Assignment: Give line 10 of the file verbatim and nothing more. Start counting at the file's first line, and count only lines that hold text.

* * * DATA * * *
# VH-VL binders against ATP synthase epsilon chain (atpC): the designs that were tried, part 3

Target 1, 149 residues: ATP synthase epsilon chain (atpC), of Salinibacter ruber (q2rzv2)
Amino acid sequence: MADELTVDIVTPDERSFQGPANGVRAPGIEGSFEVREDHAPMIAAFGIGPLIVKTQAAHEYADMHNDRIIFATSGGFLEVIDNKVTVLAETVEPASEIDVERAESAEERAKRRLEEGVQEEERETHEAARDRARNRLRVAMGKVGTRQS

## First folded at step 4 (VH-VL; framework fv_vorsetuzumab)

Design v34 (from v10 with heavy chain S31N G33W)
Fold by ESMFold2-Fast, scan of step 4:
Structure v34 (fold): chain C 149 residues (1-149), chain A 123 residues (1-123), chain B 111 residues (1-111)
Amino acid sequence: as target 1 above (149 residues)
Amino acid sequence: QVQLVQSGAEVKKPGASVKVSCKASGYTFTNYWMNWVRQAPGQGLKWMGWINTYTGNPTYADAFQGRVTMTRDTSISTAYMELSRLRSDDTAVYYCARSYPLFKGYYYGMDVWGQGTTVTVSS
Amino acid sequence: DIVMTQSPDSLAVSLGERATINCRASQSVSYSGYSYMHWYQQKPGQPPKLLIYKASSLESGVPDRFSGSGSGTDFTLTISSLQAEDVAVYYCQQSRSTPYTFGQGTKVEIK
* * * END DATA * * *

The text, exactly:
Amino acid sequence: DIVMTQSPDSLAVSLGERATINCRASQSVSYSGYSYMHWYQQKPGQPPKLLIYKASSLESGVPDRFSGSGSGTDFTLTISSLQAEDVAVYYCQQSRSTPYTFGQGTKVEIK